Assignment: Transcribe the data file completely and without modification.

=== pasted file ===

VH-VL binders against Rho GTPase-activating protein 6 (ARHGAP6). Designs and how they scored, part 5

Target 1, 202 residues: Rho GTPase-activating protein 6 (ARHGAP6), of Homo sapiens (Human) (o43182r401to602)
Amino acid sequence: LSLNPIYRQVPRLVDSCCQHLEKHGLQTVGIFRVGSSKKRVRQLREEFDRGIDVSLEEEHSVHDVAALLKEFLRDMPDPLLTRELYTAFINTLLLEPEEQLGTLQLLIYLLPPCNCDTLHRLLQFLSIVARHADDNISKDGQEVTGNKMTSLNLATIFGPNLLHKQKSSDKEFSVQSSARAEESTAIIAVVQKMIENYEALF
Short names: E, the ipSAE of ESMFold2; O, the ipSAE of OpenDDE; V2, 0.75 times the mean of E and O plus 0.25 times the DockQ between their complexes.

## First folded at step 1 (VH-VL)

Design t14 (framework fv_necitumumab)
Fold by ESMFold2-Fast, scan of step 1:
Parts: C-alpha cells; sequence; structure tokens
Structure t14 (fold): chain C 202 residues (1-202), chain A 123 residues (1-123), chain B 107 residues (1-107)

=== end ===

VH-VL binders against Rho GTPase-activating protein 6 (ARHGAP6). Designs and how they scored, part 5

Target 1, 202 residues: Rho GTPase-activating protein 6 (ARHGAP6), of Homo sapiens (Human) (o43182r401to602)
Amino acid sequence: LSLNPIYRQVPRLVDSCCQHLEKHGLQTVGIFRVGSSKKRVRQLREEFDRGIDVSLEEEHSVHDVAALLKEFLRDMPDPLLTRELYTAFINTLLLEPEEQLGTLQLLIYLLPPCNCDTLHRLLQFLSIVARHADDNISKDGQEVTGNKMTSLNLATIFGPNLLHKQKSSDKEFSVQSSARAEESTAIIAVVQKMIENYEALF
Short names: E, the ipSAE of ESMFold2; O, the ipSAE of OpenDDE; V2, 0.75 times the mean of E and O plus 0.25 times the DockQ between their complexes.

## First folded at step 1 (VH-VL)

Design t14 (framework fv_necitumumab)
Fold by ESMFold2-Fast, scan of step 1:
Parts: C-alpha cells; sequence; structure tokens
Structure t14 (fold): chain C 202 residues (1-202), chain A 123 residues (1-123), chain B 107 residues (1-107)